Student overcame depression and anxiety at Kingston University

Chloe Francesca Metzger was 11 when the bullying started, leading to years of depression and anxiety. Hanne Olsen sat down with her to learn how she turned everything around at KU.

The bullying started when Chloe Francesca Metzger was only 11 years old. She was bullied on a daily basis, and it led to a state of constantly feeling unhappy. At one point she even told her mom that she did not see the point of living anymore.

“It was really worrying to my mum, that I as an 11 year old was just feeling so deeply unhappy,” Metzger says.

She made friends with the students that were a year above her, and the bullying stopped for a couple of years. But when they left school Metzger was alone and the bullying picked up again. When she looks back at it there are big chunks of school she just cannot remember.

“I appreciate things more now because I’ve been that ill,” Metzger says. “I get so excited about the little things, like getting into University. A lot of people at my school told me I would never go to University.”

Now, things are different. After starting her English Literature degree, the KU student has turned her life around to something positive. The Second Year of the Year award is given each year to the most promising second-year student at KU. This year, Metzger is one of the students shortlisted for it, along with an award for Overcoming Adversity to Achieve.

“I don’t want to be a victim of an illness. The more I work through my illness the more I can confront it now,” she says. After being diagnosed with anxiety and depression two years ago, Metzger now knows that she has a low level of serotonin in her body.

After coming to Kingston University, Metzger has managed to turn her negative experiences into something positive. Even though she still has days when she finds it hard to even get out of bed, she is doing a lot better. She has sought help from a mentor at University, and together they have come up with solutions to deal with Metzger’s depression and anxiety. She has campaigned for mental health awareness, and last year she did a speech at the Kingston University Diversity Conference. After the speech people came up to her and asked questions and wanted her advice on their personal issues. “It was amazing and really refreshing. It’s really good to help,” Metzger said. “It took a long time, and there were times when I didn’t think I’d come out of it. I didn’t see a light at the end of the tunnel. I just thought I was going to be unhappy for the rest of my life. It was the worst, and I’m always conscious about it, no matter how well I’m doing.”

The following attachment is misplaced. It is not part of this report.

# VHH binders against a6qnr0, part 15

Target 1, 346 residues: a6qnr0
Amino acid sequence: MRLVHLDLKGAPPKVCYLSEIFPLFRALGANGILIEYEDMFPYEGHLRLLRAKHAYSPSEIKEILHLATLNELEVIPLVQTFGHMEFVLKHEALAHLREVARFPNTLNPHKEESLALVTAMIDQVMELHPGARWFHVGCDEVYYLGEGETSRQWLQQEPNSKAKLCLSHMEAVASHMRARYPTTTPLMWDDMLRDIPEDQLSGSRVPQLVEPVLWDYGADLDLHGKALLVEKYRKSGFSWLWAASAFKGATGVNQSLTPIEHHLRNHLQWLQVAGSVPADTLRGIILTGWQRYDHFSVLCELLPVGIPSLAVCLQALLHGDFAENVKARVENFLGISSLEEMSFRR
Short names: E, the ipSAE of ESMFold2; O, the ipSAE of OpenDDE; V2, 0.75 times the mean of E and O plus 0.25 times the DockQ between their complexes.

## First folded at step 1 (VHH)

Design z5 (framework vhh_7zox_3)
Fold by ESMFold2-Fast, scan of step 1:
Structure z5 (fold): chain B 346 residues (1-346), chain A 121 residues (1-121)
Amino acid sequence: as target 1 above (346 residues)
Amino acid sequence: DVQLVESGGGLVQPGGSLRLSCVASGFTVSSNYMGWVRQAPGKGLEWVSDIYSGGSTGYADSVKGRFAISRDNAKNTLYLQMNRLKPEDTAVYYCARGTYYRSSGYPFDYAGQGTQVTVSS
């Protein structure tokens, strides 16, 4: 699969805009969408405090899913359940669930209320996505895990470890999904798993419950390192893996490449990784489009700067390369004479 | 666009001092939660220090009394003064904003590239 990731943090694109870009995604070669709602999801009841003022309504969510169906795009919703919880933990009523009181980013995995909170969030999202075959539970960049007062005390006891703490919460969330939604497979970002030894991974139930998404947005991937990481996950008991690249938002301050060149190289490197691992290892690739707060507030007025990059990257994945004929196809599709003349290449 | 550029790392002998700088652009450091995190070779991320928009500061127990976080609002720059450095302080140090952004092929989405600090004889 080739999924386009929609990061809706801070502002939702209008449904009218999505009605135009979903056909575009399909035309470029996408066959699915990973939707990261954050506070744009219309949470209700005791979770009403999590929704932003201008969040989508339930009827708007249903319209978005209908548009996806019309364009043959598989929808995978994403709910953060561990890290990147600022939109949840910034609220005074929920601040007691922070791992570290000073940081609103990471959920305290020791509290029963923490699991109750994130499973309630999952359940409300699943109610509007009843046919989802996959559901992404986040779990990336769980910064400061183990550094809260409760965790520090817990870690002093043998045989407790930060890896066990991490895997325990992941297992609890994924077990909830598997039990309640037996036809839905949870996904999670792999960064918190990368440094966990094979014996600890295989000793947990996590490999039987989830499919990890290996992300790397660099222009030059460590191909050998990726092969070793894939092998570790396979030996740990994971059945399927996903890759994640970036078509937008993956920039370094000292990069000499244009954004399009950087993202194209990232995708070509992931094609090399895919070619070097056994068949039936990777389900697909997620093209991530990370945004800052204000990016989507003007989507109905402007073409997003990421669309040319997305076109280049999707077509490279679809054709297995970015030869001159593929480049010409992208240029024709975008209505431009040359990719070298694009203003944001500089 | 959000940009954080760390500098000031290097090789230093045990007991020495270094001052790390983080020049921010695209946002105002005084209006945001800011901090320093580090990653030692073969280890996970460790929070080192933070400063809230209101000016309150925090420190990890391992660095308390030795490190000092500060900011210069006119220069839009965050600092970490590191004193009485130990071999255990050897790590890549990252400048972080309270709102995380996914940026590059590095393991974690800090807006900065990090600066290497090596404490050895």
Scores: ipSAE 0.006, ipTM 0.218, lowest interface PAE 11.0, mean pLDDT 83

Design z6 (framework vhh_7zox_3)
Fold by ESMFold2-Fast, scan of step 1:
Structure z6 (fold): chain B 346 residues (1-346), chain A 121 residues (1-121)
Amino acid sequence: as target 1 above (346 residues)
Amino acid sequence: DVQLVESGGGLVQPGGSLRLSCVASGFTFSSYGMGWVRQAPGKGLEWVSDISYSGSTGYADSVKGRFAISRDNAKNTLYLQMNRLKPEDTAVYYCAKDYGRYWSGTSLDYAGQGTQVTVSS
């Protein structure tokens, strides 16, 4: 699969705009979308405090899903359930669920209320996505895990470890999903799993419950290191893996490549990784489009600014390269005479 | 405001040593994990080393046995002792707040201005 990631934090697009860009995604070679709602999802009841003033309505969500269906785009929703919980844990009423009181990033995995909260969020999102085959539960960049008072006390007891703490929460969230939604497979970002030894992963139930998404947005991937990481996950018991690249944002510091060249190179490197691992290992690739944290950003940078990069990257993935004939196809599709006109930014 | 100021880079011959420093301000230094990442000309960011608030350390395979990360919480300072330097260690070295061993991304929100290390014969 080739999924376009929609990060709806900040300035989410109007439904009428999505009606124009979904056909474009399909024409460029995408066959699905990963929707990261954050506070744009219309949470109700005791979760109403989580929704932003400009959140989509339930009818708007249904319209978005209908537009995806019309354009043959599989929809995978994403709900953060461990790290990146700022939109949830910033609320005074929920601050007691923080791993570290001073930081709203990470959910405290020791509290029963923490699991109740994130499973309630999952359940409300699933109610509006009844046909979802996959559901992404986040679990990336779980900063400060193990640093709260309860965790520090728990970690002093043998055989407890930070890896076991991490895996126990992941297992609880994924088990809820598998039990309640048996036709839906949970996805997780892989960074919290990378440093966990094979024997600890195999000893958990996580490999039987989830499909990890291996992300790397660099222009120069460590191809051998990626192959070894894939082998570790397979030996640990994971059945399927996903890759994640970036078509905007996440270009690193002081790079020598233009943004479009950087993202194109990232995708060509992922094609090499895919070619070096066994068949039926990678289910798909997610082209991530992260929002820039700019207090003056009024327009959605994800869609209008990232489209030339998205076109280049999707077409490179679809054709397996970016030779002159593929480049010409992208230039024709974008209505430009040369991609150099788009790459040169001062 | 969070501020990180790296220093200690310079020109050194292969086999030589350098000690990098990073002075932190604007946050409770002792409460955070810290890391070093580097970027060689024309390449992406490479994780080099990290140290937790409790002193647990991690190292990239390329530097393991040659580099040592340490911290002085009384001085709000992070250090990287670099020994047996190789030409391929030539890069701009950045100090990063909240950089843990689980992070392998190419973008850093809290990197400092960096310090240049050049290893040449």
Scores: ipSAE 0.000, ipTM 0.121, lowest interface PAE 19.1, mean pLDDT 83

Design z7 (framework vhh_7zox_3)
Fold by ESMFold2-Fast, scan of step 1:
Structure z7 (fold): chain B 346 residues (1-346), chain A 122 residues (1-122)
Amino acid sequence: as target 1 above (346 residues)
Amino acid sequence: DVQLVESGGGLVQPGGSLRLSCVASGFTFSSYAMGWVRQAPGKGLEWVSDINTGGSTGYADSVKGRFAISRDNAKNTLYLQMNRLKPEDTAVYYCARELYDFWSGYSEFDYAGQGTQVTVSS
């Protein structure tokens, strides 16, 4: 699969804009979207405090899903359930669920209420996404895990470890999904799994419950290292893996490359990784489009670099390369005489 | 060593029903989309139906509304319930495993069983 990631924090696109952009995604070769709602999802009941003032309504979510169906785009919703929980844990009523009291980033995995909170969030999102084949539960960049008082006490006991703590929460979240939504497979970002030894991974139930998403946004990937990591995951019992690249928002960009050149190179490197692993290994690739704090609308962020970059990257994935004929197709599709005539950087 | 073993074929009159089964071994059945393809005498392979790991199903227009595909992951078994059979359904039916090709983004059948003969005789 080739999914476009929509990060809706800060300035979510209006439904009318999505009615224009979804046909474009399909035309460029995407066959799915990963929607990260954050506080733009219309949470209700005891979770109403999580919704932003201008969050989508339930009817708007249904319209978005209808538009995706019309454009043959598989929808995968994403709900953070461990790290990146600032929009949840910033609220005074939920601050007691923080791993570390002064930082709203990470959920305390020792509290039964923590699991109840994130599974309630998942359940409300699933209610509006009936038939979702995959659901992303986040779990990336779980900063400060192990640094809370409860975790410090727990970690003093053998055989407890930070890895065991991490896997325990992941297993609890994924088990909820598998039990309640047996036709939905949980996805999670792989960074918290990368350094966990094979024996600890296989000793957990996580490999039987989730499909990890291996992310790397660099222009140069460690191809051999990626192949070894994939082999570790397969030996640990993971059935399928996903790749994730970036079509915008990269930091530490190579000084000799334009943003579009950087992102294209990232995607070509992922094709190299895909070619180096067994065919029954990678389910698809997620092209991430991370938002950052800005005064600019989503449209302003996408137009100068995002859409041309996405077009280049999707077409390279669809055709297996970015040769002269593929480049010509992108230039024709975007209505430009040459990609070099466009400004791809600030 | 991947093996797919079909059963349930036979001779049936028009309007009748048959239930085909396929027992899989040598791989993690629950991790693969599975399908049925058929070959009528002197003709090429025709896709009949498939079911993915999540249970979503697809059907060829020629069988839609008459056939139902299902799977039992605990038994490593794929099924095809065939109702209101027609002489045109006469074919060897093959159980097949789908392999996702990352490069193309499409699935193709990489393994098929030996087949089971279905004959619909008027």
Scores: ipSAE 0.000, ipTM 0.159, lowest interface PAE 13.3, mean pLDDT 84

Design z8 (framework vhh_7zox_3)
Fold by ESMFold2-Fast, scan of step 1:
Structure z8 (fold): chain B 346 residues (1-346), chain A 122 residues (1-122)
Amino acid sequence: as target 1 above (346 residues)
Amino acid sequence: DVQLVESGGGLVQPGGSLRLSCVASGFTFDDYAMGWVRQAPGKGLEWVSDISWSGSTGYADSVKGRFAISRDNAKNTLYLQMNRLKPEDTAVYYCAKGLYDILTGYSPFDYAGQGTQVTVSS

She writes a blog about her depression, and what it is like living with it. Her goal for the future is to make a profession out of the blog. She tries to be really honest in her text, and not sugar-coat anything. The blog is updated almost daily and her readers are very encouraging. She hopes that her blog can help people deal with mental illness.

“The doctors defined it as low mood, even though I had moments at school when I was suicidal. When you’re that poorly it’s very hard to talk to anyone else. I never want to get to that point again, it’s the most terrifying thing,” Metzger said. “If I can stop someone from getting to that point, or not feeling alone when they’re getting to that point I think I’ve made the best out of a really bad situation that I was in.”

Chloe finds great comfort and serenity in being a part of the horseriding society. PHOTO: Chloe F. Metzger

Chloe finds great comfort and serenity in being a part of the horseriding society. PHOTO: Chloe F. Metzger

In addition to the blog, she finds a lot of comfort in horse riding. She is a member of the horse riding society, and goes to the stable every Wednesday. She says it brings her serenity and enables her to shut everything but the horse out. Metzger is also a singer in a band called No People Club. She writes all the lyrics, and they are based on her personal experiences. “If anything’s therapeutic, it’s lyrics. I can get anything from my life on paper,” she said.

Her goals for the future are many. She wants to continue helping people overcome mental illness. Her band is on the rise, and they are doing gigs almost every weekend in March, and at least once a month till July. Her main problem now is that she has almost too much on her plate and she loves every second of it. She still has bad days but she knows how to cope with it, and takes great comfort in the support of her partner, friends and family. “I got the help I need for my illness which enabled me to be able to handle more than I did last year. I will not let my depression define me as a person. I’ve got so much more going for me to be proud of,” Metzger said. “There are still people who you tell and they treat you differently. It’s like they think you can affect crazy on them. I don’t want to be that girl who had depression; I want to be the girl that’s done anything and everything. I don’t stop; sometimes that’s even my problem.”

 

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